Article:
A simple twist of fate (OK, I clicked a link) introduced me to the wedding photography of Jide Alakija and I immediately knew he should be a guest on the podcast. His work falls into the category of documentary wedding photography, but the intimate connection he seems to make with his subjects, as well as his compositional skills, place his work above the popular trend of fly-on-the-wall work. He captures moments of humor, tenderness, and joy that many photographers would miss, but still fills a frame the way Grandma wants the photos on her mantel to look. We talk about his composition decisions and shooting techniques, but we also wanted him on the show because his work brings him to many different countries and cultures. With this in mind, we take on numerous aspects of traveling to shoot a wedding, whether that is a "destination" wedding or simply being invited to shoot a wedding far from home. Our conversation includes the practical side of travel—what gear to bring, who to hire as an assistant, how to budget—but we also discuss the intricacies of working in a locale where you are not familiar with the cultural traditions and may not even speak the language. Join us for a lively chat with our new friend, Jide Alakija. Guest: Jide Alakija Jide Alakija and Allan Weitz Previous Pause Next All Photographs by Jide Alakija DON'T MISS AN EPISODE SUBSCRIBE NOW:   Host: Allan Weitz Senior Creative Producer: John Harris Producer: Jason Tables Executive Producer: Lawrence Neves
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Posted 06/02/2017
It’s a short week here at the B&H Photography Podcast, so we thought we’d take care of some cleaning that we have put off all winter. Unless one is a full-time pro or serious enthusiast, most of one’s photography is done in the fairer months of spring and summer, whether that be on family vacations, at sporting events, weekend picnics, or just working out that macro lens in the garden. So, it’s time to pull the camera bag from the closet and give our gear a quick once-over to make sure everything is in working order. In this episode, we discuss little ways to maintain cameras and lenses, and things to do to prepare them for the shooting season. From firmware upgrades to mode settings to dust and grease removal, there is a lot you can do in a short time to better understand your camera and to keep it functioning smoothly. In the second half of the show, we continue our serial “Dispatch,” with Adriane Ohanesian. This ongoing segment takes an inside look at the life and work of a freelance photojournalist working in East Africa. In this episode, Ohanesian updates us on her coverage of the conflict in Somalia as she spends time embedded with African Union troops and travels north, to photograph the effects of the ongoing drought in Puntland. She discusses being contracted by the International Rescue Committee to document the refugees “flowing” from war-torn South Sudan to settlement camps in Uganda and, finally, analyzes the risks and expenses freelance photographers take on while working in conflict zones—and the often adverse objectives of news organizations and NGOs. Guests: Todd Vorenkamp and Adriane Ohanesian Click here if you missed Episode 1 of "Dispatch." Photographs © Adriane Ohanesian Mohamed Abdi Bare, age 4, stares at the line of people inside of the waiting area at the Department of Refugee Affairs office in Shauri Moyo, Nairobi, Kenya, January, 2017. Ugandan African Union armored personnel carriers at dusk along the Afgooye road outside of Mogadishu, Somalia, February, 2017. The Ugandan African Union Special Forces wait inside of an armored personnel carrier during a night patrol in Mogadishu, Somalia, February, 2017. The shelters of nearly 400 pastoralists families who have lost a majority of their livestock due to drought, have set up camp along the road in search of food and water in Uusgure, Puntland, Somalia, February, 2017. Severely malnourished, Farhiyah, age 2, lies on the floor of her family’s hut where she stays with her three siblings and mother who came to the area in search of food and water in Uusgure, Puntland, Somalia, February, 2017. The remains of dead goats lie next to the road in Puntland, Somalia, February, 2017. South Sudanese gather to collect their belongings that were transported to the Imvepi settlement for South Sudanese refugees who have fled to northern Uganda. March, 2017. Previous Pause Next DON'T MISS AN EPISODE SUBSCRIBE NOW:   Host: Allan Weitz Senior Creative Producer: John Harris Producer: Jason Tables Executive Producer: Lawrence Neves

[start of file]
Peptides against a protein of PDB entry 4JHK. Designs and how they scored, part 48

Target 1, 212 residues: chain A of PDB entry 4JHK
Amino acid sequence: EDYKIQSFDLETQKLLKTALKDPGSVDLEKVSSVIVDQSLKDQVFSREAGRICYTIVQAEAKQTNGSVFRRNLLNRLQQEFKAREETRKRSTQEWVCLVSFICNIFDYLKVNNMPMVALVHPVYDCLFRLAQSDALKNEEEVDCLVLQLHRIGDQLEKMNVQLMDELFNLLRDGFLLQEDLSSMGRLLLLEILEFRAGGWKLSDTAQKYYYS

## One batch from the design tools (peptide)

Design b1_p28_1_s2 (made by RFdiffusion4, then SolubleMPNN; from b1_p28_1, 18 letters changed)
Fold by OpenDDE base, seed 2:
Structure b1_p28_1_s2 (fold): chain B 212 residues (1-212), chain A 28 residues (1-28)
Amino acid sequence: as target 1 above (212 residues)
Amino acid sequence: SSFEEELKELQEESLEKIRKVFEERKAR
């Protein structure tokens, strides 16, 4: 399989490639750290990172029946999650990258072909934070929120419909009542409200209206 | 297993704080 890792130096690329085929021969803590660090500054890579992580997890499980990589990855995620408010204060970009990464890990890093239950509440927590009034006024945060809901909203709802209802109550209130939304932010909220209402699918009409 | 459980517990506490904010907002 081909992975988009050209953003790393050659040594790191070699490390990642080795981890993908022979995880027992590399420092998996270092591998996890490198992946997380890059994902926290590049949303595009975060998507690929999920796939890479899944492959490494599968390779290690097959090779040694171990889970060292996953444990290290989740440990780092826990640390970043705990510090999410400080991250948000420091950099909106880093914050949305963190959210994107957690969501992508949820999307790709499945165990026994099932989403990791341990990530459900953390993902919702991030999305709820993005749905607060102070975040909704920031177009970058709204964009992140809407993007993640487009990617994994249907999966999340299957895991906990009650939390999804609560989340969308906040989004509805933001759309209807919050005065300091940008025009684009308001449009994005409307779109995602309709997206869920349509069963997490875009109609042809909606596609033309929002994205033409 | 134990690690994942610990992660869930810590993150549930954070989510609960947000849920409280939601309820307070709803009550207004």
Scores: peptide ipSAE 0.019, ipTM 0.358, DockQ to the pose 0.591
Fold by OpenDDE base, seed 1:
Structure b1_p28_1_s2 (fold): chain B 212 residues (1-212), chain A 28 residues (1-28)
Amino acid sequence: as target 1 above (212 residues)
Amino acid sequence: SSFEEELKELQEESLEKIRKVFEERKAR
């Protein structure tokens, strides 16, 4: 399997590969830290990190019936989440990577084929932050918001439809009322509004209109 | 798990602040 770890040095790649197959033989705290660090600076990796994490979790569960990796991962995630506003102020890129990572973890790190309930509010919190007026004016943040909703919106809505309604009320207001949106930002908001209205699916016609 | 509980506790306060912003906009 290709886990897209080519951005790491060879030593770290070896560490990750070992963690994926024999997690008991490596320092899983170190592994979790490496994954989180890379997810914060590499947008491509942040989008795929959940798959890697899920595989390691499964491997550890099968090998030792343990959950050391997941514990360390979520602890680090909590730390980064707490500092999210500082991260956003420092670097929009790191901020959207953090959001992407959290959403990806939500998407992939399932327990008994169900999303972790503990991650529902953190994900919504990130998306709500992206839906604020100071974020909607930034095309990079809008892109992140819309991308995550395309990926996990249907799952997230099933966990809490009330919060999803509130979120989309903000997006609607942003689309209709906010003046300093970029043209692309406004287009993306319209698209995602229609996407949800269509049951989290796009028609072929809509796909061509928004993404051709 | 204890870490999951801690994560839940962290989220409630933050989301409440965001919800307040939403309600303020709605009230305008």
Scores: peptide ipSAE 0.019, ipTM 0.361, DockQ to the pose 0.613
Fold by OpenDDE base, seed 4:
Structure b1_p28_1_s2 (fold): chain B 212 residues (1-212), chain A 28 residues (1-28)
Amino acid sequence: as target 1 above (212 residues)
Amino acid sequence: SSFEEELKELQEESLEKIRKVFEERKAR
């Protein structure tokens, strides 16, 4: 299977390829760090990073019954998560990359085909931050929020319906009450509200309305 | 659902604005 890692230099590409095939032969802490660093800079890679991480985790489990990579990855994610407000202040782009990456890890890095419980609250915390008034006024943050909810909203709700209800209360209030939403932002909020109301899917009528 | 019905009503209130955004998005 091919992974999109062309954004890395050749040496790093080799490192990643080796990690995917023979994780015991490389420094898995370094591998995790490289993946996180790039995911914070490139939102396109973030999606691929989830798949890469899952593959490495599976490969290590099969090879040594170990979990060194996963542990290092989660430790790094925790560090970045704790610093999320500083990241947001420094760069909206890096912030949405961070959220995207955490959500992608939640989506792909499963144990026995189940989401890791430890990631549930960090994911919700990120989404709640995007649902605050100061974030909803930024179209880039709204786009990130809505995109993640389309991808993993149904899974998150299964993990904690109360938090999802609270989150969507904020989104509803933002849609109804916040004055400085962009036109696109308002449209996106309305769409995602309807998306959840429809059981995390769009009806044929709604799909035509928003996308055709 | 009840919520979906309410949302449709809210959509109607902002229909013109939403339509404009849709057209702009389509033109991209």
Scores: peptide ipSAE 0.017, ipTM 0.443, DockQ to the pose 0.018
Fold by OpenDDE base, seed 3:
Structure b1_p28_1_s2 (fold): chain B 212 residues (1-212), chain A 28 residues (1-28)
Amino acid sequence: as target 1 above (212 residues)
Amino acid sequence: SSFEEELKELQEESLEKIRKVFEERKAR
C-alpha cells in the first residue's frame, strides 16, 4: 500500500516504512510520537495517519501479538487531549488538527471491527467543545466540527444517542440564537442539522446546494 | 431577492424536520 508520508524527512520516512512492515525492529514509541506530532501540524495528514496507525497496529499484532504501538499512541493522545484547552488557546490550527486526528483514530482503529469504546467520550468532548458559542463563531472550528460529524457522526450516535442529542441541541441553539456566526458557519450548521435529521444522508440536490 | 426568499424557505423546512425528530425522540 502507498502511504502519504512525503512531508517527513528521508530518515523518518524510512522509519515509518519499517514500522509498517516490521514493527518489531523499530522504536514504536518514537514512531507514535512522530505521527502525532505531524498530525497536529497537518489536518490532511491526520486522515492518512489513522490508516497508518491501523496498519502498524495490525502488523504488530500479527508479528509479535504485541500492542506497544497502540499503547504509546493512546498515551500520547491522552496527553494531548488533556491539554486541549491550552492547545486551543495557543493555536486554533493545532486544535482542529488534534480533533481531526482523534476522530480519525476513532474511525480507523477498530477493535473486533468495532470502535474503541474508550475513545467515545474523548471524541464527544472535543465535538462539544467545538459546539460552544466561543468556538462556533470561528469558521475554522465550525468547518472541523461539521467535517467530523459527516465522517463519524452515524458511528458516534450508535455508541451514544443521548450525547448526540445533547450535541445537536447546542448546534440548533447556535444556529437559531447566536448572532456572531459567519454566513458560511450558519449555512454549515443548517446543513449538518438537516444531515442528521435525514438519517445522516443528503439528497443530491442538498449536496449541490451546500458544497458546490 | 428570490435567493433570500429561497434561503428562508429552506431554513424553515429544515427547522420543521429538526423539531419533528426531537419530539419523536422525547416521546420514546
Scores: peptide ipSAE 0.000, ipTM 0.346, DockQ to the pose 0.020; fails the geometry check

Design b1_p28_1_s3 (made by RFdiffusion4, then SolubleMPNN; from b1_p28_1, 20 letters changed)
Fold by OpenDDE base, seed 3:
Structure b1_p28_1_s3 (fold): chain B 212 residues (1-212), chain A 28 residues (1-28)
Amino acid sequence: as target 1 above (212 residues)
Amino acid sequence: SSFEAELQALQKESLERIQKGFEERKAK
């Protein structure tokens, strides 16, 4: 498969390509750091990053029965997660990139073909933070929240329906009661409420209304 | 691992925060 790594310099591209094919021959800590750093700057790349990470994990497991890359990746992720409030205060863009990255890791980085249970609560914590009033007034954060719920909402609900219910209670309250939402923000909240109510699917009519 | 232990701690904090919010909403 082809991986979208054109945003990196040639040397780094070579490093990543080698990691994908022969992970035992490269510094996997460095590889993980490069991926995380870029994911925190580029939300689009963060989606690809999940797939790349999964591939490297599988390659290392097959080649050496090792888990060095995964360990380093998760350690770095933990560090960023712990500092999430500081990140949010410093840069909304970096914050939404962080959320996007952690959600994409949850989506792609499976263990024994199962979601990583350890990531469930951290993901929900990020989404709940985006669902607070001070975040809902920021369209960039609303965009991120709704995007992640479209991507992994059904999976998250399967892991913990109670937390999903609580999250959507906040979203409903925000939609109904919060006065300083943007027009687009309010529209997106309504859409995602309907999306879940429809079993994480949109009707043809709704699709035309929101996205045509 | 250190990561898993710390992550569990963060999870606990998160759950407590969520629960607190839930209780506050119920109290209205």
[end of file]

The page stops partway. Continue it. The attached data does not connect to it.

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Posted 07/07/2017